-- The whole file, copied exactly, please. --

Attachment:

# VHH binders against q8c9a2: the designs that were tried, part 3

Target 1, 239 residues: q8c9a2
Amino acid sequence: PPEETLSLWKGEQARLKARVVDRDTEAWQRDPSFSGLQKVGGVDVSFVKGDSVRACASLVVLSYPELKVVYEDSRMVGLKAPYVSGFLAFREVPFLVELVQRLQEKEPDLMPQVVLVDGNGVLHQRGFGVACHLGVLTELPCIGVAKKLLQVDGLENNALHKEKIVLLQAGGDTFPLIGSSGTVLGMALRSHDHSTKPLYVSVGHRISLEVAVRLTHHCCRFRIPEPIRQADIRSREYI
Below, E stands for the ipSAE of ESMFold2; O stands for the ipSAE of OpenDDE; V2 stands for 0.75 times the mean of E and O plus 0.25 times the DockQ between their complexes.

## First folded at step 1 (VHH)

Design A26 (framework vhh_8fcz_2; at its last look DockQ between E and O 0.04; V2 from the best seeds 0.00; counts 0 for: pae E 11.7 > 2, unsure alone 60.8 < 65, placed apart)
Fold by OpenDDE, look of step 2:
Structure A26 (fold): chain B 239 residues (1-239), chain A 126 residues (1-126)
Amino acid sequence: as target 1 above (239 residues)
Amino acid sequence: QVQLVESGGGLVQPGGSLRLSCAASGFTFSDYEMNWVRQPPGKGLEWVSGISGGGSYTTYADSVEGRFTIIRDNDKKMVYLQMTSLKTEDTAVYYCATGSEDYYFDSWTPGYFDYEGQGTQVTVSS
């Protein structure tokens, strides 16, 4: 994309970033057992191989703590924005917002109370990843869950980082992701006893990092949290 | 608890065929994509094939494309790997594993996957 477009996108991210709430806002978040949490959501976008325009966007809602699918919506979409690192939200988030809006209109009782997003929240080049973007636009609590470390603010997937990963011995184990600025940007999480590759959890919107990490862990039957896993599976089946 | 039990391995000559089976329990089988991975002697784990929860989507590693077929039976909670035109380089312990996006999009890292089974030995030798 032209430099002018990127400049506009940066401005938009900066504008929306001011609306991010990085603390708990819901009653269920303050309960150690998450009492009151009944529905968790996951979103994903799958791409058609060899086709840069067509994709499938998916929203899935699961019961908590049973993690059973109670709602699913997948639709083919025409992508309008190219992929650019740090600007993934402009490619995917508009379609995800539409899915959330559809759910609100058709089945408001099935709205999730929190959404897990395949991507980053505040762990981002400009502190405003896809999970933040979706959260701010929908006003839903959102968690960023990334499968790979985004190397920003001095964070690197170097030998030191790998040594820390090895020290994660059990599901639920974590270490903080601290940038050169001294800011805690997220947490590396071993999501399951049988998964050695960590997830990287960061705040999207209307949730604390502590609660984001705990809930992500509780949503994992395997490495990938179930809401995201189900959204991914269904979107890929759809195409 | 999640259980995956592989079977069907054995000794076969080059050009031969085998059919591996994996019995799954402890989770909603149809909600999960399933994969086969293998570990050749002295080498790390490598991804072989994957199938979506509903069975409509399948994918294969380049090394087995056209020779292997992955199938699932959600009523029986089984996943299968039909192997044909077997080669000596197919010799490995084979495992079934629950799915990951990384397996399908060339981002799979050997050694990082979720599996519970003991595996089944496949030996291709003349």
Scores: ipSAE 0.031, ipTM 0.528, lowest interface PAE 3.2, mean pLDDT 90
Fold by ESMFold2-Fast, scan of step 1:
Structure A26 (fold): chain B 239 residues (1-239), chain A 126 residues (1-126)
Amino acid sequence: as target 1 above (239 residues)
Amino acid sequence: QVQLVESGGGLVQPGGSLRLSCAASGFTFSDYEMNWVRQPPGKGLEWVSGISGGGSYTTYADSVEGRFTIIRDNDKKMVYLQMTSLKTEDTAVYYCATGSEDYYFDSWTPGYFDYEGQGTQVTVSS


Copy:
# VHH binders against q8c9a2: the designs that were tried, part 3

Target 1, 239 residues: q8c9a2
Amino acid sequence: PPEETLSLWKGEQARLKARVVDRDTEAWQRDPSFSGLQKVGGVDVSFVKGDSVRACASLVVLSYPELKVVYEDSRMVGLKAPYVSGFLAFREVPFLVELVQRLQEKEPDLMPQVVLVDGNGVLHQRGFGVACHLGVLTELPCIGVAKKLLQVDGLENNALHKEKIVLLQAGGDTFPLIGSSGTVLGMALRSHDHSTKPLYVSVGHRISLEVAVRLTHHCCRFRIPEPIRQADIRSREYI
Below, E stands for the ipSAE of ESMFold2; O stands for the ipSAE of OpenDDE; V2 stands for 0.75 times the mean of E and O plus 0.25 times the DockQ between their complexes.

## First folded at step 1 (VHH)

Design A26 (framework vhh_8fcz_2; at its last look DockQ between E and O 0.04; V2 from the best seeds 0.00; counts 0 for: pae E 11.7 > 2, unsure alone 60.8 < 65, placed apart)
Fold by OpenDDE, look of step 2:
Structure A26 (fold): chain B 239 residues (1-239), chain A 126 residues (1-126)
Amino acid sequence: as target 1 above (239 residues)
Amino acid sequence: QVQLVESGGGLVQPGGSLRLSCAASGFTFSDYEMNWVRQPPGKGLEWVSGISGGGSYTTYADSVEGRFTIIRDNDKKMVYLQMTSLKTEDTAVYYCATGSEDYYFDSWTPGYFDYEGQGTQVTVSS
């Protein structure tokens, strides 16, 4: 994309970033057992191989703590924005917002109370990843869950980082992701006893990092949290 | 608890065929994509094939494309790997594993996957 477009996108991210709430806002978040949490959501976008325009966007809602699918919506979409690192939200988030809006209109009782997003929240080049973007636009609590470390603010997937990963011995184990600025940007999480590759959890919107990490862990039957896993599976089946 | 039990391995000559089976329990089988991975002697784990929860989507590693077929039976909670035109380089312990996006999009890292089974030995030798 032209430099002018990127400049506009940066401005938009900066504008929306001011609306991010990085603390708990819901009653269920303050309960150690998450009492009151009944529905968790996951979103994903799958791409058609060899086709840069067509994709499938998916929203899935699961019961908590049973993690059973109670709602699913997948639709083919025409992508309008190219992929650019740090600007993934402009490619995917508009379609995800539409899915959330559809759910609100058709089945408001099935709205999730929190959404897990395949991507980053505040762990981002400009502190405003896809999970933040979706959260701010929908006003839903959102968690960023990334499968790979985004190397920003001095964070690197170097030998030191790998040594820390090895020290994660059990599901639920974590270490903080601290940038050169001294800011805690997220947490590396071993999501399951049988998964050695960590997830990287960061705040999207209307949730604390502590609660984001705990809930992500509780949503994992395997490495990938179930809401995201189900959204991914269904979107890929759809195409 | 999640259980995956592989079977069907054995000794076969080059050009031969085998059919591996994996019995799954402890989770909603149809909600999960399933994969086969293998570990050749002295080498790390490598991804072989994957199938979506509903069975409509399948994918294969380049090394087995056209020779292997992955199938699932959600009523029986089984996943299968039909192997044909077997080669000596197919010799490995084979495992079934629950799915990951990384397996399908060339981002799979050997050694990082979720599996519970003991595996089944496949030996291709003349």
Scores: ipSAE 0.031, ipTM 0.528, lowest interface PAE 3.2, mean pLDDT 90
Fold by ESMFold2-Fast, scan of step 1:
Structure A26 (fold): chain B 239 residues (1-239), chain A 126 residues (1-126)
Amino acid sequence: as target 1 above (239 residues)
Amino acid sequence: QVQLVESGGGLVQPGGSLRLSCAASGFTFSDYEMNWVRQPPGKGLEWVSGISGGGSYTTYADSVEGRFTIIRDNDKKMVYLQMTSLKTEDTAVYYCATGSEDYYFDSWTPGYFDYEGQGTQVTVSS